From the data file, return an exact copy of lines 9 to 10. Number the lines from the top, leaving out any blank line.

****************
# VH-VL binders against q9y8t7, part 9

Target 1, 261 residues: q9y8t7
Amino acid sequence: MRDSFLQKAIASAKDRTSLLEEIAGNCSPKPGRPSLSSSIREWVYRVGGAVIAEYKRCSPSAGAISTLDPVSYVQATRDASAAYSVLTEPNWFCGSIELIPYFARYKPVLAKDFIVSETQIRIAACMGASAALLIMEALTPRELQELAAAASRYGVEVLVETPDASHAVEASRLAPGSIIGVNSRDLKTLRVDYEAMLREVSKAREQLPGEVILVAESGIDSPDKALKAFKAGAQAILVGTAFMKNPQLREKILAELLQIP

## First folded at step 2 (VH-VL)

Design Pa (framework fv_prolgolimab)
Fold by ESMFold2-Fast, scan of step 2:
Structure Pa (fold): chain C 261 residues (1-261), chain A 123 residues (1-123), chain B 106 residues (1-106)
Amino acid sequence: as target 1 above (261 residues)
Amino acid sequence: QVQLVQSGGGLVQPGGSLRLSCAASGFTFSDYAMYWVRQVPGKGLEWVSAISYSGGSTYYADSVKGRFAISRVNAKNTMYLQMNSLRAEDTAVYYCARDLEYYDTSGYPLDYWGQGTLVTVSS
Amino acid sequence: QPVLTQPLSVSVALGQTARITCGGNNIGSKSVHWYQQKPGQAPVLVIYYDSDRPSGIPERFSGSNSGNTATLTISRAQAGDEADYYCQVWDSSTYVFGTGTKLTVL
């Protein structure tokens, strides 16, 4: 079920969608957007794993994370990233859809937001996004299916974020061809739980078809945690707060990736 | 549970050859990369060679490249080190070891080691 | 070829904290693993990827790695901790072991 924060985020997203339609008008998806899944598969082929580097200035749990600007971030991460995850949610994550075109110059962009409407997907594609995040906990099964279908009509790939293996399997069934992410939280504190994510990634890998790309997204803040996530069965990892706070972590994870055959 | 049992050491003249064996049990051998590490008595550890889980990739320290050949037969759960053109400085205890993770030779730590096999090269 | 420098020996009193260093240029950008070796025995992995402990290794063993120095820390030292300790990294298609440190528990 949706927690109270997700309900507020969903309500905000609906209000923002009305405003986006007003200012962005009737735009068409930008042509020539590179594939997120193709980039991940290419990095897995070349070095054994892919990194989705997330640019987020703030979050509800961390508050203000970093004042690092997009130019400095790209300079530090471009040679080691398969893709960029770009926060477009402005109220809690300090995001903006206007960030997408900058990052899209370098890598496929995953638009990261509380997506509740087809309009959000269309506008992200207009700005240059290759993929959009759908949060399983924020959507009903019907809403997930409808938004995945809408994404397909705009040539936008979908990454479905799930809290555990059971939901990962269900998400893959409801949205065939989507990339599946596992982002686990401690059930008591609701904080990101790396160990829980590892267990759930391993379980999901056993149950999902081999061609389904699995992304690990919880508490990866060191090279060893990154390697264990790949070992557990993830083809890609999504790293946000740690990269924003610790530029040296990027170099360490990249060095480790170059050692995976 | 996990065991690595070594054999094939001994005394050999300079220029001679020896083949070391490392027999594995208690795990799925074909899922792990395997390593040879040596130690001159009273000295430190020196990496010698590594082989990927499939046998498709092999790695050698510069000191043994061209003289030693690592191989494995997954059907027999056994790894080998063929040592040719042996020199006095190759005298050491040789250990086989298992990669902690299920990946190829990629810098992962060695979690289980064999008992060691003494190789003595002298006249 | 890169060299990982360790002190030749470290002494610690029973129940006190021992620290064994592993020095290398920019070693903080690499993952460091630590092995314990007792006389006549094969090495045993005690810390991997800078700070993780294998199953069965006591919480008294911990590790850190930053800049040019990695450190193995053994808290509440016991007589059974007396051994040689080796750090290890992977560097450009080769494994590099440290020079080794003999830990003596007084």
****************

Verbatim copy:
Amino acid sequence: QVQLVQSGGGLVQPGGSLRLSCAASGFTFSDYAMYWVRQVPGKGLEWVSAISYSGGSTYYADSVKGRFAISRVNAKNTMYLQMNSLRAEDTAVYYCARDLEYYDTSGYPLDYWGQGTLVTVSS
Amino acid sequence: QPVLTQPLSVSVALGQTARITCGGNNIGSKSVHWYQQKPGQAPVLVIYYDSDRPSGIPERFSGSNSGNTATLTISRAQAGDEADYYCQVWDSSTYVFGTGTKLTVL